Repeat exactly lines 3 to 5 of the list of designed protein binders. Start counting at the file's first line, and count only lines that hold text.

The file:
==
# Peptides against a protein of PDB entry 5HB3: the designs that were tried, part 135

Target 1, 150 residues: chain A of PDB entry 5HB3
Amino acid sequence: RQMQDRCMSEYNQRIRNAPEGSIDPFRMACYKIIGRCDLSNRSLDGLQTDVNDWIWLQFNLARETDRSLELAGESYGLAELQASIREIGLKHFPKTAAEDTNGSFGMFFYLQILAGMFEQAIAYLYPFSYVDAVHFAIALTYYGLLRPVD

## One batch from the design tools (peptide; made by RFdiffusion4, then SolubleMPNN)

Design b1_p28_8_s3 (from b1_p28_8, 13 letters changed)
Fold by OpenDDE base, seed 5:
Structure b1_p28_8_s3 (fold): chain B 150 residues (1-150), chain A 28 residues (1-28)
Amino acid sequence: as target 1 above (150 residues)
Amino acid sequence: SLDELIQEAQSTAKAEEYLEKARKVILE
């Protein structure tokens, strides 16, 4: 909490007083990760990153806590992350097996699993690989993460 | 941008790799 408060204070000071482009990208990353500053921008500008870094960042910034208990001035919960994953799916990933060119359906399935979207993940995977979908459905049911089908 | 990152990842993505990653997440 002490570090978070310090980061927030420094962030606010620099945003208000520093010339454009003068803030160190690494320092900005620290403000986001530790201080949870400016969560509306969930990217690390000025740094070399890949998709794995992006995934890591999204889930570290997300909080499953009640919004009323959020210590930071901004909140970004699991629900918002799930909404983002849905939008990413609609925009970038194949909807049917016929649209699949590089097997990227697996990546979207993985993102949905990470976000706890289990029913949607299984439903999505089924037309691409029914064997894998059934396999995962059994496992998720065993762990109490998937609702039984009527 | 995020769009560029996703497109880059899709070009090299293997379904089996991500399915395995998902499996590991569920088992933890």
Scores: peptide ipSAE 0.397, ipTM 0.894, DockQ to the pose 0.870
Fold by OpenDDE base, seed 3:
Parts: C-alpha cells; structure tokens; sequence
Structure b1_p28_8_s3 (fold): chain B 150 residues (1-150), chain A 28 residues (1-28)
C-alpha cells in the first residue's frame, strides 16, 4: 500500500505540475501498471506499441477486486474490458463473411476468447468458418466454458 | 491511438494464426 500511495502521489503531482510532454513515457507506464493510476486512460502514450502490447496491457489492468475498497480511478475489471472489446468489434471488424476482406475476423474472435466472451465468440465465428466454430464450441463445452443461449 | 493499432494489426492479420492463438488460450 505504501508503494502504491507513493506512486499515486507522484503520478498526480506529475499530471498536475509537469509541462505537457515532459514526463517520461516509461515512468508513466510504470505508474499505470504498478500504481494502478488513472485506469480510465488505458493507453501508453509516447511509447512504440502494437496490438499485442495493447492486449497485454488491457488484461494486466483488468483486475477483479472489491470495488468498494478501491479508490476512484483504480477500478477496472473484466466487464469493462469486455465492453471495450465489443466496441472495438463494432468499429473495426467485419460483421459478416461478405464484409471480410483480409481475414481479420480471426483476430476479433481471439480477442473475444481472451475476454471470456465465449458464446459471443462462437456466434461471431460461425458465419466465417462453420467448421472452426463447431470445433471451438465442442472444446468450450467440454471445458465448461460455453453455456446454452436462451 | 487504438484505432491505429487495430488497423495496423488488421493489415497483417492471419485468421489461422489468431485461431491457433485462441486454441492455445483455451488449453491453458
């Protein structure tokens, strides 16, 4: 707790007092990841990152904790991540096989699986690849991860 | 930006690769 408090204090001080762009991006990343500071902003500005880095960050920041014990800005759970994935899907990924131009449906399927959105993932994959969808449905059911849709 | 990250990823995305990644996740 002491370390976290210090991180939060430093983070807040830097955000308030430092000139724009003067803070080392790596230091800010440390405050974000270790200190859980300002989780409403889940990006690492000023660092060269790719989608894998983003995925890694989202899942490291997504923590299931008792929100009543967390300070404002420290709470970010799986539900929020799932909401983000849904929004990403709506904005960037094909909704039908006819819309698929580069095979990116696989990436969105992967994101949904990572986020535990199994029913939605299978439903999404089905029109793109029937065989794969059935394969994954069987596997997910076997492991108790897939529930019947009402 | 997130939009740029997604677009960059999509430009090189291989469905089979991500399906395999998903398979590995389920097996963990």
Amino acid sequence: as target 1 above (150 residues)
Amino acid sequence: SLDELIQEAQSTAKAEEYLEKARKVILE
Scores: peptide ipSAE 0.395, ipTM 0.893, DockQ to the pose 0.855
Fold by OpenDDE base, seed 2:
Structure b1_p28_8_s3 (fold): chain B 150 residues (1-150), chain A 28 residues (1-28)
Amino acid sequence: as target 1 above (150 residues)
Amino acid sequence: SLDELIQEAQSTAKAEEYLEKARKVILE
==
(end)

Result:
Amino acid sequence: RQMQDRCMSEYNQRIRNAPEGSIDPFRMACYKIIGRCDLSNRSLDGLQTDVNDWIWLQFNLARETDRSLELAGESYGLAELQASIREIGLKHFPKTAAEDTNGSFGMFFYLQILAGMFEQAIAYLYPFSYVDAVHFAIALTYYGLLRPVD

## One batch from the design tools (peptide; made by RFdiffusion4, then SolubleMPNN)

Design b1_p28_8_s3 (from b1_p28_8, 13 letters changed)